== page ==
receiving an embassy, " Welcome, Evan Dhu MacIt seemed like a dream to Waverley that these combich; what news from Fergus Mac-Ivor Vich deeds of violence should be familiar to men's minds, Ian Vohr?". and currently talked of, as falling within the com- " Fergus Mac-Ivor Vich Ian Vohr," said the ammon order of things, and happening daily in the im- bassador, in good English, " greets you well, Baron mediate vicinity, without his having crossed the seas, of Bradwardine and Tully-Veolan, and is sorry there and while he was yet in the otherwise well-ordered has been a thick cloud interposed between you and island of Great Britain.*

him, which has kept you from seeing and considering the friendship and alliances that have been be

tween your houses and forebears of old; and he prays CHAPTER XVI.

you that the cloud may pass away, and that things AN UNEXPECTED ALLY APPEARS.

may be as they have been heretofore between the

clan Ivor and the house of Bradwardine, when there The Baron returned at the dinner-hour, and had in was an egg between them for a flint, and a knife for a great measure recovered his composure and good a sword. And he expects you will also say, you are humour. . He not only confirmed the stories which sorry for the cloud, and no man shall hereafter ask Edward had heard from Rose and Bailie Macwhee- whether it descended from the hill to the valley, or ble, but added many anecdotes from his own expe- rose from the valley to the hill; for they never struck * Mac-Donald of Barrisdale, one of the very last Highland gen- arms and swords, and affording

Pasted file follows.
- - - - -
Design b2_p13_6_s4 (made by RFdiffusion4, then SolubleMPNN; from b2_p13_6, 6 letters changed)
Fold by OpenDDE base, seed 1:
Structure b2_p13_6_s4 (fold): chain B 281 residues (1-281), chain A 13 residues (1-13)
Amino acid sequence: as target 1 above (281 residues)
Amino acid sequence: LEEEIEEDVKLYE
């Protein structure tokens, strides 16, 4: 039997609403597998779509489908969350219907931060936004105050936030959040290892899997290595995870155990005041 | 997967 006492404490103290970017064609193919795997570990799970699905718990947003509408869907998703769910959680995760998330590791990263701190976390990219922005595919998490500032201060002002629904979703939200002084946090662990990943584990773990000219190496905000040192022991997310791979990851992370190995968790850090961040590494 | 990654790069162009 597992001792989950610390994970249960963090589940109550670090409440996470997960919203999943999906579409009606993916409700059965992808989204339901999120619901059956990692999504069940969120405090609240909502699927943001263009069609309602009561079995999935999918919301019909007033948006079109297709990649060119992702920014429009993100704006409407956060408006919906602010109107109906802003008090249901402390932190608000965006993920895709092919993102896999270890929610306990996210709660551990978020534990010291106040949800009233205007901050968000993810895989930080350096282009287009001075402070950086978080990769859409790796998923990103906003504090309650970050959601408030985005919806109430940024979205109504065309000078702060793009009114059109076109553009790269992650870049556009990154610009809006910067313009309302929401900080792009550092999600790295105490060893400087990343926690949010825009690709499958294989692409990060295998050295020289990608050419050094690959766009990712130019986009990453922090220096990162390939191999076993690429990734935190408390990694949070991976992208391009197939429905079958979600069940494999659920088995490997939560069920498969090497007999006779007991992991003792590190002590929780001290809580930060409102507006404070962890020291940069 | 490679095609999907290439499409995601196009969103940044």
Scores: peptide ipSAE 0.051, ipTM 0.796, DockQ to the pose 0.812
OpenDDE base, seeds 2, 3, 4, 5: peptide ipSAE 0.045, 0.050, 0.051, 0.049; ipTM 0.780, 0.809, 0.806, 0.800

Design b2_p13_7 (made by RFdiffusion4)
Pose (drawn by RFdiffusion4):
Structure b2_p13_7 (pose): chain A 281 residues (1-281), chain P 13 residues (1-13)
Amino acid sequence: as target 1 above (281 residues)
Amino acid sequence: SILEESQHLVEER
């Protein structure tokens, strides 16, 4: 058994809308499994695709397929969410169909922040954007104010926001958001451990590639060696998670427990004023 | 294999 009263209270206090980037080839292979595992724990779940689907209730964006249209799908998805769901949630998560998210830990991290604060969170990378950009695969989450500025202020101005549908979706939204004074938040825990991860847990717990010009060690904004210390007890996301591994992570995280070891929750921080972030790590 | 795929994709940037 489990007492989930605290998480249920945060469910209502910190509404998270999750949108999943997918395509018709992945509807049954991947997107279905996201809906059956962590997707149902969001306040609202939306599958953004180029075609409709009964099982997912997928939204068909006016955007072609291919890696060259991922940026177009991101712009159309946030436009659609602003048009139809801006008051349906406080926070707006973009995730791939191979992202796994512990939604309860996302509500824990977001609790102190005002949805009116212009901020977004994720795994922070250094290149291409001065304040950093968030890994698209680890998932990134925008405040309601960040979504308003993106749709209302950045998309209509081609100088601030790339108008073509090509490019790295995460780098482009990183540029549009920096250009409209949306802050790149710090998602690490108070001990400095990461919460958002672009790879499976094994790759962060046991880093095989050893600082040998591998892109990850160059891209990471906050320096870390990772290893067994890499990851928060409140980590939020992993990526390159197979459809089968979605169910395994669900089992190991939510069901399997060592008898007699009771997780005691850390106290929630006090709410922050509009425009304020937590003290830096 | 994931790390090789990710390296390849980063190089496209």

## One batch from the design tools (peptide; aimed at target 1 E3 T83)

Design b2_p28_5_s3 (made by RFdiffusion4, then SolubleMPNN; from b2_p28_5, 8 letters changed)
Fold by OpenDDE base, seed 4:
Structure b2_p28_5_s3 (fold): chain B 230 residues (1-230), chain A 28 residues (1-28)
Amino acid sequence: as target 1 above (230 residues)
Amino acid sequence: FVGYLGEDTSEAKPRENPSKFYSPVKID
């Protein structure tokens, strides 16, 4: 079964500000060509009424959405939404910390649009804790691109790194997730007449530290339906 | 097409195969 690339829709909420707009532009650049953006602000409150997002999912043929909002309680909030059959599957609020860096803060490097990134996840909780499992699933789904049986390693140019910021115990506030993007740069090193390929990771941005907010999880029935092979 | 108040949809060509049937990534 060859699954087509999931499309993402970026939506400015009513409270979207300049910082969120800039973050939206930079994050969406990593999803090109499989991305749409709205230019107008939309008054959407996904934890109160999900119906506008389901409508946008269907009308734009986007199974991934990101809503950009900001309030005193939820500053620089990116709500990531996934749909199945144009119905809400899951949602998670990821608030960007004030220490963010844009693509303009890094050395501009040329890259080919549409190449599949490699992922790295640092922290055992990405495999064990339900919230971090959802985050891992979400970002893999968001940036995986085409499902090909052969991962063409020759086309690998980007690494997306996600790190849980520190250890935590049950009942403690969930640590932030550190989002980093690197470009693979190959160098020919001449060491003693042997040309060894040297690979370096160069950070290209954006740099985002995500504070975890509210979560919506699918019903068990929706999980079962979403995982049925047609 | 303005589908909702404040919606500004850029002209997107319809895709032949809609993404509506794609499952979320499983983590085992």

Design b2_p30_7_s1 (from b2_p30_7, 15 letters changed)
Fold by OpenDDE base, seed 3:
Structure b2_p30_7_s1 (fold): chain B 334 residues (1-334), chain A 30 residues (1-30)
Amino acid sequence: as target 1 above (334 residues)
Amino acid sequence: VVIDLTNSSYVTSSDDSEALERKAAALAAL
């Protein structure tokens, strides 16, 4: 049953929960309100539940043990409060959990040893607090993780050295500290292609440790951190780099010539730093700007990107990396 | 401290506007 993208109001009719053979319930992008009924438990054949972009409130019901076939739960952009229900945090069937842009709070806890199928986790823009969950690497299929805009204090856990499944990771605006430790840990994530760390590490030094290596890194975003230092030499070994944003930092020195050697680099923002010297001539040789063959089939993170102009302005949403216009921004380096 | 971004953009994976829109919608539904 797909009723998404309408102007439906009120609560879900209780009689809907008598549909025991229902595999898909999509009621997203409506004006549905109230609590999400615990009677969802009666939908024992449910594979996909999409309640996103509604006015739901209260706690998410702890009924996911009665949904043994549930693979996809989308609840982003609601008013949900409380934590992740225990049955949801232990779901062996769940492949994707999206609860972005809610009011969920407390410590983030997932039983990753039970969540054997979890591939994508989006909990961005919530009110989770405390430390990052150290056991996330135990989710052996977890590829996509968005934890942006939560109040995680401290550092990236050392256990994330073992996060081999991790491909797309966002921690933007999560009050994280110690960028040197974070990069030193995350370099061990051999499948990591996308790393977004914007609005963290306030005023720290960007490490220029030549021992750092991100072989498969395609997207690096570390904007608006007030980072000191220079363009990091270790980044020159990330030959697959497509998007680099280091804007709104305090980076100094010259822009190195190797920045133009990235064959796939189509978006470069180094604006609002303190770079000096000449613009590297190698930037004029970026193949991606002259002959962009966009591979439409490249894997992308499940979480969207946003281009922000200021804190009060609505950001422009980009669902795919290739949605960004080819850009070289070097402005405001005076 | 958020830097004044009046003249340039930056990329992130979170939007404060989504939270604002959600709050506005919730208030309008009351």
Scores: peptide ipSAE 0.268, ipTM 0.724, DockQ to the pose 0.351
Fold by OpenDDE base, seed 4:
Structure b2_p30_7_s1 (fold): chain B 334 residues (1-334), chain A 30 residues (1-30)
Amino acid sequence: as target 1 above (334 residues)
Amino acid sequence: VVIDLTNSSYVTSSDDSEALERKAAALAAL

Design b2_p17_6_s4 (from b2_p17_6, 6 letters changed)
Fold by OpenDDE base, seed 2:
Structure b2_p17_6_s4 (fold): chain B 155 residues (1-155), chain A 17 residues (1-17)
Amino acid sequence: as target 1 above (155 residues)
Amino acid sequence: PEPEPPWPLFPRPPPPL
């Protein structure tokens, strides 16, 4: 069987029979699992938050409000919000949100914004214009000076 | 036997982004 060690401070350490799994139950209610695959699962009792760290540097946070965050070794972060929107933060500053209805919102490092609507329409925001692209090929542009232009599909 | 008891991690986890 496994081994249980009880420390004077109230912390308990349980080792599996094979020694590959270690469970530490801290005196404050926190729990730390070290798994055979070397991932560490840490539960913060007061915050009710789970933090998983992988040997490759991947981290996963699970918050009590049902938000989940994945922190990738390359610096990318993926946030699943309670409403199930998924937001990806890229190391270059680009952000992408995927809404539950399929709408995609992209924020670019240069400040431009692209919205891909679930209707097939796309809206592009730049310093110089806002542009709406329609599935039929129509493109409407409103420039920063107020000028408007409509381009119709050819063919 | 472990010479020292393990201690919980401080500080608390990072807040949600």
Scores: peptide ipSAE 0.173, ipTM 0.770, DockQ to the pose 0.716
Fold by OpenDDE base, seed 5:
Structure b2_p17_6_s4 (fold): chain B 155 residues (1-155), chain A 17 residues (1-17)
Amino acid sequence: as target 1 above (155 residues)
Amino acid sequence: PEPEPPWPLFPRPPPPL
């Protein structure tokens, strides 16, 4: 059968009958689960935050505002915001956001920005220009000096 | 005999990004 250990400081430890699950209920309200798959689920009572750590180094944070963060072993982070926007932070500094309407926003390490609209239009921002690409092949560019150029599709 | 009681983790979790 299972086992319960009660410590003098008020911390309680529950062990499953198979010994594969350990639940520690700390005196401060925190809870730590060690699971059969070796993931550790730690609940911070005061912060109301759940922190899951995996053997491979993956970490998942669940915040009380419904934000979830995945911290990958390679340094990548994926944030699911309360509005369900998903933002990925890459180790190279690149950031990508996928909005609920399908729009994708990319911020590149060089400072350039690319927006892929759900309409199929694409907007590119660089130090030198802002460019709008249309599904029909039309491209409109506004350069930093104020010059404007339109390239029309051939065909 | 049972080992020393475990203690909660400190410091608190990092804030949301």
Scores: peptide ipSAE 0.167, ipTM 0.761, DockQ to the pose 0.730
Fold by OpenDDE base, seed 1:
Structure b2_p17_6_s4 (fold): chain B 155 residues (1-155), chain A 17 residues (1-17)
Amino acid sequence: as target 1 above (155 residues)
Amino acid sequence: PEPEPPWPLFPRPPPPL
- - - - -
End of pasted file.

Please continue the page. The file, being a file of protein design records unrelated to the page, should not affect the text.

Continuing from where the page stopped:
a protection which could not ba tulemen who carried on the plundering system to any great ex- obtained from the magistracy in the disturbed state of the coun.

tent, was a scholar and a well-bred gentleman. He engraved on try: The author has seen a Memoir of Mac-Pherson of Cluns, his broadswords the well-known lines

chief of that ancient clan, from which it appears that he levicd

protection-money to a very large amount, which was willingly Hæ tibi erunt artes--pacisque imponere morem, t paid even by some of his most powerful neighbours. A gentle Parcere subjectis, et debellare superbos.

man of this clan hearing a clergyman hold forth to his congrega

tion on the crime of then, interrupted the preacher to assure bim, Indeed, the lesging of black mail was, before the 1745, prache might leave the enforcement of such doctrines to Cluny Mac tised by sever chiels of very high rank, who, in doing so, con. Pherson, whose broad word would put a stop to theft 3000K tended that they were lending the laws the assistance of theu than all the woman of all the ministen of the Synod.